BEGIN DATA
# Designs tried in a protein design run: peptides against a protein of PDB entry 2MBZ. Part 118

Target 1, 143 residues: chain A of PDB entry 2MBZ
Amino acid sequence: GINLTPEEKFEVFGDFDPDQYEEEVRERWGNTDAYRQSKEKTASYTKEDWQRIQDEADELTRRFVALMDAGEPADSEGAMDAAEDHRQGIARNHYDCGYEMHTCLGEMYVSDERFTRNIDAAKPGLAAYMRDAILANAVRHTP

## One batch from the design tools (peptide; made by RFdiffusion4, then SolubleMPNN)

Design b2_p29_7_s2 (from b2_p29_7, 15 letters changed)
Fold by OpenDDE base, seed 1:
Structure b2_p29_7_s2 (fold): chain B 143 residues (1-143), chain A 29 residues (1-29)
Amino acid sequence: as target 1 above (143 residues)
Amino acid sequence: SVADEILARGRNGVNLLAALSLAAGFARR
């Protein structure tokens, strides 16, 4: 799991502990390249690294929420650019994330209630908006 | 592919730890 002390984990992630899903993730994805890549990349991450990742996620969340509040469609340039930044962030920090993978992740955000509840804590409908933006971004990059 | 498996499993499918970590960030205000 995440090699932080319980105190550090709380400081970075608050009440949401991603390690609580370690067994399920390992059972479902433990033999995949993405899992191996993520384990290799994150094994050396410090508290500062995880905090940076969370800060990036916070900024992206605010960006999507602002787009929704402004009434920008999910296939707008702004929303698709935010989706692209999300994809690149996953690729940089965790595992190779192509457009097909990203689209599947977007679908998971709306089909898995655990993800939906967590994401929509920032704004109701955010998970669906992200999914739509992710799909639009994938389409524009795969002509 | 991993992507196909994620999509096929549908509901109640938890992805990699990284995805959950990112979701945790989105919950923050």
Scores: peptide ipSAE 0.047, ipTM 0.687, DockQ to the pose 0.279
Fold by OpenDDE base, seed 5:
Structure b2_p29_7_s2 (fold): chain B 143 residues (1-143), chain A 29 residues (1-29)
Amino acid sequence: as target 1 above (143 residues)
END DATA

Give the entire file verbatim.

# Designs tried in a protein design run: peptides against a protein of PDB entry 2MBZ. Part 118

Target 1, 143 residues: chain A of PDB entry 2MBZ
Amino acid sequence: GINLTPEEKFEVFGDFDPDQYEEEVRERWGNTDAYRQSKEKTASYTKEDWQRIQDEADELTRRFVALMDAGEPADSEGAMDAAEDHRQGIARNHYDCGYEMHTCLGEMYVSDERFTRNIDAAKPGLAAYMRDAILANAVRHTP

## One batch from the design tools (peptide; made by RFdiffusion4, then SolubleMPNN)

Design b2_p29_7_s2 (from b2_p29_7, 15 letters changed)
Fold by OpenDDE base, seed 1:
Structure b2_p29_7_s2 (fold): chain B 143 residues (1-143), chain A 29 residues (1-29)
Amino acid sequence: as target 1 above (143 residues)
Amino acid sequence: SVADEILARGRNGVNLLAALSLAAGFARR
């Protein structure tokens, strides 16, 4: 799991502990390249690294929420650019994330209630908006 | 592919730890 002390984990992630899903993730994805890549990349991450990742996620969340509040469609340039930044962030920090993978992740955000509840804590409908933006971004990059 | 498996499993499918970590960030205000 995440090699932080319980105190550090709380400081970075608050009440949401991603390690609580370690067994399920390992059972479902433990033999995949993405899992191996993520384990290799994150094994050396410090508290500062995880905090940076969370800060990036916070900024992206605010960006999507602002787009929704402004009434920008999910296939707008702004929303698709935010989706692209999300994809690149996953690729940089965790595992190779192509457009097909990203689209599947977007679908998971709306089909898995655990993800939906967590994401929509920032704004109701955010998970669906992200999914739509992710799909639009994938389409524009795969002509 | 991993992507196909994620999509096929549908509901109640938890992805990699990284995805959950990112979701945790989105919950923050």
Scores: peptide ipSAE 0.047, ipTM 0.687, DockQ to the pose 0.279
Fold by OpenDDE base, seed 5:
Structure b2_p29_7_s2 (fold): chain B 143 residues (1-143), chain A 29 residues (1-29)
Amino acid sequence: as target 1 above (143 residues)